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I am happy playing a buffoon than James Bond, says James Marsden

Hollywood actor James Marsden on the versatility that acting affords and the asset of his good looks.

Written by Ektaa Malik | Published: February 10, 2018 12:13 am
James Marsden in Westworld.

 My children are overwhelmingly underwhelmed that I have been in the X-Men series, or maybe they don’t want it to get to my head,” said Hollywood actor James Marsden, to the media in New Delhi. Marsden, known for his roles in the X-Men series, 27 Dresses, and The Notebook was on a two-city tour as Diageo’s global ambassador and was in the Capital for the International Scotch Day celebrations on February 8. With a career roughly spanning 25 years, Marsden, 44, spoke about choosing his roles, the TV drama Westworld, and how he isn’t smart enough to know if AI will take over. Excerpts:

You come from a middle-class family in Oklahoma, and began your career in the performing arts.

I enjoyed being on the stage, singing and acting in musicals. For me, it was more about self discovery. I loved that I could inhabit other characters. I know that acting is not typical Oklahoma profession — there is a big art scene there — but we were raised to think that’s not realistic. My parents were very supportive, and I moved to Los Angeles, kind of on a whim. I think I was naive to the point of being overtly confident to the point where you think that everything  is possible and you want to see how far you can fall.

James Marsden in Delhi

You have been a model for Versace and GQ named you the Handsomest Man of The Year. Did your looks pave the way for you, or was it a deterrent to being perceived as a serious actor?

It’s a tremendous asset, though it’s difficult to talk about my looks as objectivity is kinda lost. I am happy playing a buffoon in a comedy like Enchanted than maybe James Bond. I don’t take myself that seriously.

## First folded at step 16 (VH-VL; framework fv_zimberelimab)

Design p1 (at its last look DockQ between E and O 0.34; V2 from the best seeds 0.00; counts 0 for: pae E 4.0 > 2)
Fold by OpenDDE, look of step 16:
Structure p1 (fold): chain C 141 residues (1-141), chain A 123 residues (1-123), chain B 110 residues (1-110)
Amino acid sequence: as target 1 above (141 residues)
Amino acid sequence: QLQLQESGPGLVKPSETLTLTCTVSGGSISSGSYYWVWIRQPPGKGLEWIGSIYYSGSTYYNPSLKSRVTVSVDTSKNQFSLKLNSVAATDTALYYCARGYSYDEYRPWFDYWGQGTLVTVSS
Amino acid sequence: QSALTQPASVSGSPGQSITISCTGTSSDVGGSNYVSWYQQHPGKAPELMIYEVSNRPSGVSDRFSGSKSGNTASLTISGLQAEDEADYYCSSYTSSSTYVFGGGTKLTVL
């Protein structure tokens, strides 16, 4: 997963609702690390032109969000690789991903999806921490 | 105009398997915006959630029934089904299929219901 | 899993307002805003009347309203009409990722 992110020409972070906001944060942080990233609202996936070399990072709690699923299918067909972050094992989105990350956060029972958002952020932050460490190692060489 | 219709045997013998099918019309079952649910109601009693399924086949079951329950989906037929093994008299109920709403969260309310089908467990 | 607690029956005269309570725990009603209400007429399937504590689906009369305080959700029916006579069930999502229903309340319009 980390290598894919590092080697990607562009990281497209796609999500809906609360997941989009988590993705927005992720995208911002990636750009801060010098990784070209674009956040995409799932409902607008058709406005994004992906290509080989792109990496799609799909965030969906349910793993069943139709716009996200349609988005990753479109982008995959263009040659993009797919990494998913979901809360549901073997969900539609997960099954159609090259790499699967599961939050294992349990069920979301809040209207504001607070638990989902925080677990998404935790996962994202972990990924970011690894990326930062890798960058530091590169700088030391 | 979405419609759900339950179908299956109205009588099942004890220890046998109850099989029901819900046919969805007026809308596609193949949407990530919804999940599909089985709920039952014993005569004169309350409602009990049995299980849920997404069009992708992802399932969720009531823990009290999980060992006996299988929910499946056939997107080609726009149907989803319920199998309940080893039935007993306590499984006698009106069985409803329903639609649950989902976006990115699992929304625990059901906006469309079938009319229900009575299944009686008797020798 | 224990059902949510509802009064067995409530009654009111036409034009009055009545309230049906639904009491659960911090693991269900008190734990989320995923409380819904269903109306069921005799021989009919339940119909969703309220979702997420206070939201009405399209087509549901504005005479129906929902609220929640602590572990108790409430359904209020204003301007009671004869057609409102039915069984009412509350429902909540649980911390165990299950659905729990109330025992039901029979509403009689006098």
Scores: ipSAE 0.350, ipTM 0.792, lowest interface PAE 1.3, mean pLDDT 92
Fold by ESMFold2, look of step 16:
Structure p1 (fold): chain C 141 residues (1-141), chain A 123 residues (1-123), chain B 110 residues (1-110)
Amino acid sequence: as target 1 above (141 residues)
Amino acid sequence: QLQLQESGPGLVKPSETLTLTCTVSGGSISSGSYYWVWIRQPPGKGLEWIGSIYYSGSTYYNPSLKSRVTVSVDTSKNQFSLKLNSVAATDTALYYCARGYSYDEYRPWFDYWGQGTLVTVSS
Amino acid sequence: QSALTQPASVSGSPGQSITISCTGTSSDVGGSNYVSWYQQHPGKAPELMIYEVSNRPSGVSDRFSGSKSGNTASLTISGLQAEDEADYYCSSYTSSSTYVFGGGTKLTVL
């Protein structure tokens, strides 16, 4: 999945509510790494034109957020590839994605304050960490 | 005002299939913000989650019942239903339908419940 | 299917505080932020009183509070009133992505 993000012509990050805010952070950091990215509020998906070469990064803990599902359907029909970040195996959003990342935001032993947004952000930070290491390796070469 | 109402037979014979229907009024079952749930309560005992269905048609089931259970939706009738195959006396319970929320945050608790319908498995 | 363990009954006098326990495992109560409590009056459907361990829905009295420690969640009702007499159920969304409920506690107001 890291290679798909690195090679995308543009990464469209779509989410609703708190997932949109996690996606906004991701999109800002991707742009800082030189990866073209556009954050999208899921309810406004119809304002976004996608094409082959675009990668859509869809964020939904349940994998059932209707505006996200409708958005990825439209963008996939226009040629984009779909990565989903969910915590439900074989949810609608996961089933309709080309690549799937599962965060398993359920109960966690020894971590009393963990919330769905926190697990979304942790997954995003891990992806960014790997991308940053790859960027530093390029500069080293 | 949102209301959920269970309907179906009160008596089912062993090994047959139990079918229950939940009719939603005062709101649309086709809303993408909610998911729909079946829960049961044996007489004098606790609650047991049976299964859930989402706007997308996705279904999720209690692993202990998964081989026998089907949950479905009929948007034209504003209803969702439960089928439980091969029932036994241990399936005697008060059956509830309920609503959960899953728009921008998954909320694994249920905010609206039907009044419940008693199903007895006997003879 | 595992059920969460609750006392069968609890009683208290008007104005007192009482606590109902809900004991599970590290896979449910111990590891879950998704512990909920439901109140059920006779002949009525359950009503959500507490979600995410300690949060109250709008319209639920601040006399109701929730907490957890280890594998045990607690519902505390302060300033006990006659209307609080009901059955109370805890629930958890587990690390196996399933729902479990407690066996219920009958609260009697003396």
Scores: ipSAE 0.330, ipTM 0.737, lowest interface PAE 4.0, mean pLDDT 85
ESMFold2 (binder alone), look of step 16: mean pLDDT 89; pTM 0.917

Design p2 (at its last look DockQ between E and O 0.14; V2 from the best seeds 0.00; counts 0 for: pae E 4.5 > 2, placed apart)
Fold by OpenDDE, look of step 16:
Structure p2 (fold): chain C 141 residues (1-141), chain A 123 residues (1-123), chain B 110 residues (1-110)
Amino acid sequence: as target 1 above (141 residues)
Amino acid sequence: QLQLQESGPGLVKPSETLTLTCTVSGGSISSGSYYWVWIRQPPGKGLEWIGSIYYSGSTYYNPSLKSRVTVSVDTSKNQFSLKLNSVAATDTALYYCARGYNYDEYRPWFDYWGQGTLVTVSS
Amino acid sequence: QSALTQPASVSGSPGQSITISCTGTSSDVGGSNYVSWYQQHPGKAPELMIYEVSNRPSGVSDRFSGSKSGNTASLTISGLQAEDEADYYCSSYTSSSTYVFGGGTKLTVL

Also, the roles that I have pursued aren’t about that.

You have been part of every possible movie and TV genre. How do you choose your roles?

I get a stack of scripts, and then I pick those which I keep thinking about. Honestly when you are young, it’s work, then you can’t be choosy. I would jump across TV to film because of necessity. That’s when I realised that there is versatility there, which for me is the most fun thing about being an actor — the ability to not just do one thing and not knowing where you are headed.

You have also been part of the hit Emmy-wining comedy TV Show 30 Rock as Chris Cross.

I was initially there just for one season. As an actor when you start on a role, it’s tough to have objectivity about your work. You are just like ‘I hope it works, I hope the audience likes the character’. 30 Rock was already a phenomena when I came on board. It had Matt Damon and Jon Hamm, with Tina Fey and Alec Baldwin, who were the regulars. But I guess the character did work.

Your latest offering Westworld, is a sci-fi western thriller, where you share screen space with Anthony Hopkins.

Westworld is written by Michael Crichton and it was made into a film in 1973. It’s not unlike Jurrasic Park, in that there is a theme park inhabited by robots and not dinosaurs. These robots are undistinguished human beings, and could there be a point where they gain sentience, will they ever feel? These are sci-fi questions that have been around for ages. While the film dealt with other things, the TV series deals with what is the next step of human evolution. There are morality equations thrown in as well.

What’s next?

Two projects which are releasing soon — Shock and Awe, directed by Rob Reiner and an indie project, The Female Brain, which has Sofia Vergara and Whitney Cummings.

 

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